At Harrad College, where controversial coed living situations are established, the students are forced to confront their sexuality in ways that society previously shunned. Part of the ...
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A private applies to be a test subject for the military's new chemical weapons program. After many tests he decides to use his knowledge on chemical warfare to rob banks. He will need a partner, though.
A woman is convinced by her lover to poison her cruel husband, a rich businessman. However, she becomes terrified when she finds the lover dead as well. A sinister PI, who's investigating her husband's disappearance, contacts her.
Tim Murphy is a Vietnam Vet. When he loses his job he starts to relive all the pain and horror of his time in Vietnam. The stresses and strains nearly destroy his marriage and his family. ... See full summary »
A former gunfighter who went to prison but then took up religion arrives in a western town as the new preacher. There he finds a feud between the ranchers and the farmers. The Railroad ... See full summary »
A social worker who recently lost her husband investigates the strange Wadsworth family. The Wadsworths might not seem too unusual to hear about them at first - consisting of the mother, ... See full summary »
At Harrad College, where controversial coed living situations are established, the students are forced to confront their sexuality in ways that society previously shunned. Part of the experiment is to pair incompatible members of the opposite sex as roommates in order to make them shun the traditional concept of monogamy. The film's primary two "couples" are the sex-crazed Stanley and ultra-timid Sheila, and insecure Harry and liberated Beth. In charge of the "experiment" are Prof. Philip Tenhausen and his wife, Margaret, who seem to enjoy the tension they instigate, as well as the graphic sexual episodes that unfold. Written by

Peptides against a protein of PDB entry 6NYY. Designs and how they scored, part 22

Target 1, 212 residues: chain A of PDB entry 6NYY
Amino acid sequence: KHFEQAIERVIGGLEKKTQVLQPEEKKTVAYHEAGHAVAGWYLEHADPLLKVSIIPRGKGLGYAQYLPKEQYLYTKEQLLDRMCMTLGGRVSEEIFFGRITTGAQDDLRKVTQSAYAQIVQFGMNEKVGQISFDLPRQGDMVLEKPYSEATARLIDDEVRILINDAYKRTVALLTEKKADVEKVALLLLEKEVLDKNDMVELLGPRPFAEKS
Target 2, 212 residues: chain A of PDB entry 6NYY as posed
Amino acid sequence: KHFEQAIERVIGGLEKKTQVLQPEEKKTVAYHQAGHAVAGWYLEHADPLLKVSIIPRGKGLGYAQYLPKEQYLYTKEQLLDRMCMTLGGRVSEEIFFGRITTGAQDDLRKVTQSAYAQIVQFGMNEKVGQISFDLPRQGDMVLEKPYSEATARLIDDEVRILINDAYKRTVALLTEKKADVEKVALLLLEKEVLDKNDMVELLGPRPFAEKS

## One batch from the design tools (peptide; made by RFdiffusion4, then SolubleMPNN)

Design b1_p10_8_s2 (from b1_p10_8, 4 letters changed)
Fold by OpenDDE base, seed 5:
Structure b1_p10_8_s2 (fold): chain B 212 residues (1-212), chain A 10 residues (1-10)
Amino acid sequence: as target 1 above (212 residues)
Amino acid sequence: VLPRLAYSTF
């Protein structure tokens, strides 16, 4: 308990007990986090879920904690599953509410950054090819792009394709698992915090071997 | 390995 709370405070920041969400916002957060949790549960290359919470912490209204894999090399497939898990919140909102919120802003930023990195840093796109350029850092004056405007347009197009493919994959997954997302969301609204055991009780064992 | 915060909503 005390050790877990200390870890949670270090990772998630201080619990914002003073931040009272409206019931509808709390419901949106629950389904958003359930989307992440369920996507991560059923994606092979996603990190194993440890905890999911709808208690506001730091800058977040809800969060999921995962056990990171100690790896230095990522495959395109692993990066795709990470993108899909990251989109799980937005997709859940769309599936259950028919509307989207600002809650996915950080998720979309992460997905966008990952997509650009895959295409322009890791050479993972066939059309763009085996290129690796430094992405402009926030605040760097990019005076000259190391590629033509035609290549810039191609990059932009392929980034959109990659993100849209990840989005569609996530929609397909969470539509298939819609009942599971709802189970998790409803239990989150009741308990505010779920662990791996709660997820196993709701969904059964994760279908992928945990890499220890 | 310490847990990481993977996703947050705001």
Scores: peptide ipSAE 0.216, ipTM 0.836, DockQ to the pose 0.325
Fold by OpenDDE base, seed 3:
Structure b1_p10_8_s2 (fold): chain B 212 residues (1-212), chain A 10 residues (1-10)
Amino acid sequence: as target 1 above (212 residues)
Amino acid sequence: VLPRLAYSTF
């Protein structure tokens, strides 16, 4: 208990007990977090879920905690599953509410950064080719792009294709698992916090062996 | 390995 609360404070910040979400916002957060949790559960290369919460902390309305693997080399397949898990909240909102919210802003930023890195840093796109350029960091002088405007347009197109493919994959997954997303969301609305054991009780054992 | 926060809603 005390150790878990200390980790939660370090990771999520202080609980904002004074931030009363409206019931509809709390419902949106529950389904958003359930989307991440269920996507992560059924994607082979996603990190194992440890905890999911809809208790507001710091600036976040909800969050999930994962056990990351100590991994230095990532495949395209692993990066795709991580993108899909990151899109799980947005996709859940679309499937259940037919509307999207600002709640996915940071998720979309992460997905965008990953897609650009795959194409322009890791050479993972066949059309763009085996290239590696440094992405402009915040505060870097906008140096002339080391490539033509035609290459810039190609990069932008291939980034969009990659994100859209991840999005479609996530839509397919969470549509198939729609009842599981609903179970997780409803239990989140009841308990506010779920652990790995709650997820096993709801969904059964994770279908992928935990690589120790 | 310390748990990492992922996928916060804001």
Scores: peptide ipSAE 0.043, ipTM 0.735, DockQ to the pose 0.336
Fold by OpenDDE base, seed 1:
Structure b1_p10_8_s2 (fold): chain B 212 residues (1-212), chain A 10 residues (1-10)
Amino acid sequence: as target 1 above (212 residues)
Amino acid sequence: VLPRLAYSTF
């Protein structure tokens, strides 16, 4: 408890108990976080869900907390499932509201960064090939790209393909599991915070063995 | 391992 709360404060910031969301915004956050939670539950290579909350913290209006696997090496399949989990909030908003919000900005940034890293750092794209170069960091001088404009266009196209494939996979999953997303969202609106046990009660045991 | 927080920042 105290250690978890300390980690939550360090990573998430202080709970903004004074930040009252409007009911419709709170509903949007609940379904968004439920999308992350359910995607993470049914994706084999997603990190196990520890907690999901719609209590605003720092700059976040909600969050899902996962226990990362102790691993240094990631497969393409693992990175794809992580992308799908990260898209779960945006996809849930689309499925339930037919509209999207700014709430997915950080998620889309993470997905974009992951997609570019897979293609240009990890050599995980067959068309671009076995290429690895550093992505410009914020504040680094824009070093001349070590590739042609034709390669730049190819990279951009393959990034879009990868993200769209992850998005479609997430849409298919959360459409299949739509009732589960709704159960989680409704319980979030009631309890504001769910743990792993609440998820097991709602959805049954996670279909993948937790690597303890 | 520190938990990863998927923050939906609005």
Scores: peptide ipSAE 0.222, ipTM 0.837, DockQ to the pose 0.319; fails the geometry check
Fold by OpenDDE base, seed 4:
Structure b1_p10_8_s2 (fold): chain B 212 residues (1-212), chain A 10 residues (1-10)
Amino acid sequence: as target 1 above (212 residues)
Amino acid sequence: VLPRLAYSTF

alfiehitchie & tipsyheadrinse
To the chagrin of the producers and the director, the marijuana plants in the picture turned out to be real. The property master denied any culpability, leaving the producer to conclude that one of the actors must have made a last-minute substitute. See more »
James Whitmore's glasses keeps pushing his glasses back up his nose throughout the introductory speech, sometimes seconds apart as the cameras switch between long and close up shots. See more »
The 1970's brought the movie rating system. The system allowed both nudity and overt sexuality into American films. Hollywood was trying to capture the youth market in a way they never had. This led to a number of "hip" youth low budget oriented movies. Some tried to capture a moments in time such as "The Trip". Some worked only as satire such as "The Seniors". Some tried social commentary as "The Harrad Experiment". All had common dominators: young people, sex and skin.
Some hold up as a time capsule, "The Trip". Some as a silly nudie farce, "The Seniors". And some are just dull. "The Harrad Experiment" falls into this category. What was shocking to one generation, such as "The Chapman Report" and "Peyton Place", becomes boringly silly to future ones.
It's not a bad film, its just a dumb film. Still, if you are interested in seeing youngish Tippi Hedren in bra and panties or a very young Don Johnson's backside; it's worth a look. Just remember, you've been warned.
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